Ruling allows immigration from six Muslim nations for those with ties to U.S., but bans others until full case is heard this fall; refugees hardest hit by decision
By Miriam Raftery
Photo: Syrian refugee boy's future remains in limbo
June 27, 2017 (Washington D.C.) – The U.S. Supreme Court has issued a temporary order reinstating a portion of President Donald Trump’s travel ban previously halted by multiple appellate courts. The decision allows immigration to continue from six Muslim nations (Iran, Libya, Somalia, Sudan, Syria and Yemen) but only for people with a “bona fide relationship” to the U.S. The temporary order is in place until the high court hears the case in the fall and issues a ruling.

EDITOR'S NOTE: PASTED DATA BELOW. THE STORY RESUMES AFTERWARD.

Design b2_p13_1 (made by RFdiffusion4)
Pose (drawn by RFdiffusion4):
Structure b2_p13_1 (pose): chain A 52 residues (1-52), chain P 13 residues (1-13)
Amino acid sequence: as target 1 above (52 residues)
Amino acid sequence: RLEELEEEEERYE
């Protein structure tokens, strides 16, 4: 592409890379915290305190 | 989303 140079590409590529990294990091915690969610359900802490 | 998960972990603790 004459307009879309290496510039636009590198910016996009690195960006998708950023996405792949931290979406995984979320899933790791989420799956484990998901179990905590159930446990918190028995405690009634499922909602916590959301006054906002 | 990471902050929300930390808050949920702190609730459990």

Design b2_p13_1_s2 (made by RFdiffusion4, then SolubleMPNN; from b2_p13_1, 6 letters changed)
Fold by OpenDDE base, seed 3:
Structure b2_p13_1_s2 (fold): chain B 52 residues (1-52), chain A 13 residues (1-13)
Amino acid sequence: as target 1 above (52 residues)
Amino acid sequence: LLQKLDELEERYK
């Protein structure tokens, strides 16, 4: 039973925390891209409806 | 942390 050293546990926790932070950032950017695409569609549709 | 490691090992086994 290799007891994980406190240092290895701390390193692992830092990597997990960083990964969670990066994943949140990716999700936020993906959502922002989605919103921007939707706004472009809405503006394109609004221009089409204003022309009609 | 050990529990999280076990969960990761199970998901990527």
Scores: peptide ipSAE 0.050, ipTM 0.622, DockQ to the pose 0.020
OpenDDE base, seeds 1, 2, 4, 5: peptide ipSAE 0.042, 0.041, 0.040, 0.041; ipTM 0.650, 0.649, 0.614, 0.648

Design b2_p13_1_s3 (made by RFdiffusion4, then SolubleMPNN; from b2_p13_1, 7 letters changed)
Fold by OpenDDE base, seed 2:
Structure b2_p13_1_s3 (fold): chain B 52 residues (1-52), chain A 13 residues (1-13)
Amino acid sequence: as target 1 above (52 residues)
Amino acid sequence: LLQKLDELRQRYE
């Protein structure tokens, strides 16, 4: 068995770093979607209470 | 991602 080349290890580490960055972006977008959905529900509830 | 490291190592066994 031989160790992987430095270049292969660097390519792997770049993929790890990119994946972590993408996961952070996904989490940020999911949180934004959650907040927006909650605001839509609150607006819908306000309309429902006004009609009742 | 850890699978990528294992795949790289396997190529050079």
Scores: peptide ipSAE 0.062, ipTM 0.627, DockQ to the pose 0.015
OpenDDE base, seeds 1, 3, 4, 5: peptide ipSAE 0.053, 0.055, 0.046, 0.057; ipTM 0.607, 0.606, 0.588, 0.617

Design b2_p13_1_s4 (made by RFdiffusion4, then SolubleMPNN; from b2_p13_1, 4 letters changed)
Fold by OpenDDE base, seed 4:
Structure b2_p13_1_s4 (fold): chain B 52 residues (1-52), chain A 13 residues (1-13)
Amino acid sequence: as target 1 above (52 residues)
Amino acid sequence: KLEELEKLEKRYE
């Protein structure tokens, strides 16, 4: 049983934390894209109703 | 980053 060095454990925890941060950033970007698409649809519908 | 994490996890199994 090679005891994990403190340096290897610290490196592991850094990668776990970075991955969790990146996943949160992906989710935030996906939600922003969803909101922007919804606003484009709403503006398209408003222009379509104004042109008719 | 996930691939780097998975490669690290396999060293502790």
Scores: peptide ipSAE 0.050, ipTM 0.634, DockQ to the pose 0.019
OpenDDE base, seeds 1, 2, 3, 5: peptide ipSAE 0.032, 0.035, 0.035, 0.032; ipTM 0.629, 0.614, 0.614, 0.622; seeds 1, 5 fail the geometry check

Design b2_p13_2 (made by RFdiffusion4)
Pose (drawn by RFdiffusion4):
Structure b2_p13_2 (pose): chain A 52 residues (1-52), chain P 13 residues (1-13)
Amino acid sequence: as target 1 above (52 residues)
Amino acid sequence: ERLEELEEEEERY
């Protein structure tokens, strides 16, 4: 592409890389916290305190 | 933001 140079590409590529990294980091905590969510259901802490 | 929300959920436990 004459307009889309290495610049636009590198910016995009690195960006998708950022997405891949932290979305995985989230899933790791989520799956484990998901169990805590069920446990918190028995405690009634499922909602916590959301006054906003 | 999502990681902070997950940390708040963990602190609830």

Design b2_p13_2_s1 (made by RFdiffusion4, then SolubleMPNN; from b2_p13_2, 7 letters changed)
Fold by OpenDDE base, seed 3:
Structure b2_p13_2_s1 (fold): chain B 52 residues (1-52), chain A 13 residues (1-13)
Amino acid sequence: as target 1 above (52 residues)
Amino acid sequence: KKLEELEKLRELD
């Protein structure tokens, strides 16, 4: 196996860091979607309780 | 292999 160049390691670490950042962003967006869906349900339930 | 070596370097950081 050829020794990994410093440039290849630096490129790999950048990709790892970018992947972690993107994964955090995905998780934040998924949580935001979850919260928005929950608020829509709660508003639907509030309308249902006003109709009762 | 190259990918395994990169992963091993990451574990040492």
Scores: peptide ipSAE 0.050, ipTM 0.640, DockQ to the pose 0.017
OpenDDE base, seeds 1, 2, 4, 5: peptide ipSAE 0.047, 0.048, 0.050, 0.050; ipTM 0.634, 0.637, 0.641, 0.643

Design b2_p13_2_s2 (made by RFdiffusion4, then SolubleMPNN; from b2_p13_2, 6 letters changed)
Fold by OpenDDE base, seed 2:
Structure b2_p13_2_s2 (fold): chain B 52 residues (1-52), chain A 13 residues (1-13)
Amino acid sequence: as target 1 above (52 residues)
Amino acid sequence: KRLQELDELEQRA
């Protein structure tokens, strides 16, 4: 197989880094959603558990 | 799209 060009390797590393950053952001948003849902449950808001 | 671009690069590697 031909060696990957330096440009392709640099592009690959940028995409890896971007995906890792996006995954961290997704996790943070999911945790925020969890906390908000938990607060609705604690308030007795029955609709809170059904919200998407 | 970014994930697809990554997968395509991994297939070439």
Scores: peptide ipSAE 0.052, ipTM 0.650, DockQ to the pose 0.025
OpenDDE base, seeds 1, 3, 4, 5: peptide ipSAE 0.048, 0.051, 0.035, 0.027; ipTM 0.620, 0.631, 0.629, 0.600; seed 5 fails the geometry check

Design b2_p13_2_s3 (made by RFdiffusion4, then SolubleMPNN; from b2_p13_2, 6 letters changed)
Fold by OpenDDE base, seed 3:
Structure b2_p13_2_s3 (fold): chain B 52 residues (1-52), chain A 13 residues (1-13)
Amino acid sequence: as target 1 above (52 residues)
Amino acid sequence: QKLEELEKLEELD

The definition of such relationship or ties is not spelled out, but legal experts generally agree that travelers with family in the U.S., jobs or job offers, and students at U.S. universities will be protected. It is unclear whether others, such as those with medical conditions seeking treatment here, would be banned or not. Visitors seeking visas who don’t have ties here would be barred from entry. Hardest hit would be refugees fleeing violence, whose hopes of a brighter future in America will now be dashed unless they already have family or other ties in the U.S., international aid groups warn.